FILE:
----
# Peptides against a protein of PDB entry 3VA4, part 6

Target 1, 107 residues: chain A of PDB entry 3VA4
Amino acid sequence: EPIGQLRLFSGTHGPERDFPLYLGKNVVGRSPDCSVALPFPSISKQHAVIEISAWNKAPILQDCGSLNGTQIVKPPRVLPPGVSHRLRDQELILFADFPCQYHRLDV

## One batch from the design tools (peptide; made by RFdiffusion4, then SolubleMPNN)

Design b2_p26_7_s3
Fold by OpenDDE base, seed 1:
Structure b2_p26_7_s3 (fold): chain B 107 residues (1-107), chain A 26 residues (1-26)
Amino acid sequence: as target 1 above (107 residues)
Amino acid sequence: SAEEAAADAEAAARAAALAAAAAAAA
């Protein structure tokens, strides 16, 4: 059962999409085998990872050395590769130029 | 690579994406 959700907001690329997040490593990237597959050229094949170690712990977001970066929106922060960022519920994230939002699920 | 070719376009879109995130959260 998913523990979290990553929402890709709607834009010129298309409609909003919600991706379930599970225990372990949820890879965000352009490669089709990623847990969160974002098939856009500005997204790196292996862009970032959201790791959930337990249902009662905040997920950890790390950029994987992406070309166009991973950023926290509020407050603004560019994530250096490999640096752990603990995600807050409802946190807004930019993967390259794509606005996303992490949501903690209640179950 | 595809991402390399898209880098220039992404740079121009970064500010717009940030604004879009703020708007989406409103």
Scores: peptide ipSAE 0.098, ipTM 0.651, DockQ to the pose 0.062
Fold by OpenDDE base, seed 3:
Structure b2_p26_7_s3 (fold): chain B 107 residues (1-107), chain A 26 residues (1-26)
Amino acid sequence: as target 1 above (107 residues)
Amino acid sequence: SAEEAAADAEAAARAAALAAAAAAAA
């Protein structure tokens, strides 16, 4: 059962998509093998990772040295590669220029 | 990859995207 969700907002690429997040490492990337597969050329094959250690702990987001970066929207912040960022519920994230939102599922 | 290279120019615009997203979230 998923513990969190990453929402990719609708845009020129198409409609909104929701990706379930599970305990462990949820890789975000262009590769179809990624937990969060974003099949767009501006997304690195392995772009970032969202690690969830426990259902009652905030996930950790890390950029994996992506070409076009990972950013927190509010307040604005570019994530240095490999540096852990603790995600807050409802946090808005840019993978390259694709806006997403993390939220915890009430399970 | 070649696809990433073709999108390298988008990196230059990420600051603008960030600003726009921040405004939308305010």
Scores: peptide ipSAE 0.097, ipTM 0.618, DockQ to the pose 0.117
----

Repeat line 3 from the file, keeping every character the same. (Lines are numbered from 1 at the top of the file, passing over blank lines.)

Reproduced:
Amino acid sequence: EPIGQLRLFSGTHGPERDFPLYLGKNVVGRSPDCSVALPFPSISKQHAVIEISAWNKAPILQDCGSLNGTQIVKPPRVLPPGVSHRLRDQELILFADFPCQYHRLDV